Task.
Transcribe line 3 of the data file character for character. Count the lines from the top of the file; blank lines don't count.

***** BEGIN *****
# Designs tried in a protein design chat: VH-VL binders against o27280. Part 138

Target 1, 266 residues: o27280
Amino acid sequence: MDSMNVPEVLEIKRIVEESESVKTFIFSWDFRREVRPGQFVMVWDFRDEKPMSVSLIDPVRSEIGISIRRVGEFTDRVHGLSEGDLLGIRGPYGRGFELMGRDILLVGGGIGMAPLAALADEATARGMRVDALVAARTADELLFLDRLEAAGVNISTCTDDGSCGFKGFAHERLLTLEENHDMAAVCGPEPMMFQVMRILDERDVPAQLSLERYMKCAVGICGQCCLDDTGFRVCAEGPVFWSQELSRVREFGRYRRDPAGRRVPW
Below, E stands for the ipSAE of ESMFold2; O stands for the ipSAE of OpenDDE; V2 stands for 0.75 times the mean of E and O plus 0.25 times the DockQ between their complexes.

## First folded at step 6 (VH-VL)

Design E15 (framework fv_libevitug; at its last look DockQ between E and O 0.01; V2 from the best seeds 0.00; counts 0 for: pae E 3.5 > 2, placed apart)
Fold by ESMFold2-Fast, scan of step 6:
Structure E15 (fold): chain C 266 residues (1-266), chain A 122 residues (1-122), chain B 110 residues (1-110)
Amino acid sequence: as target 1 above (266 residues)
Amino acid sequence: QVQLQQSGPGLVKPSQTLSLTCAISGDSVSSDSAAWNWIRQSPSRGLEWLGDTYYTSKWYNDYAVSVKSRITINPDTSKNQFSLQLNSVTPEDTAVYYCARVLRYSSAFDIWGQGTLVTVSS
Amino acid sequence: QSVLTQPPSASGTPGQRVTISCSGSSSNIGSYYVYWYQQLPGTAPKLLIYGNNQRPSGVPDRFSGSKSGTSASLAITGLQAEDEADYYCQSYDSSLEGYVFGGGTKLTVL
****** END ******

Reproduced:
Amino acid sequence: MDSMNVPEVLEIKRIVEESESVKTFIFSWDFRREVRPGQFVMVWDFRDEKPMSVSLIDPVRSEIGISIRRVGEFTDRVHGLSEGDLLGIRGPYGRGFELMGRDILLVGGGIGMAPLAALADEATARGMRVDALVAARTADELLFLDRLEAAGVNISTCTDDGSCGFKGFAHERLLTLEENHDMAAVCGPEPMMFQVMRILDERDVPAQLSLERYMKCAVGICGQCCLDDTGFRVCAEGPVFWSQELSRVREFGRYRRDPAGRRVPW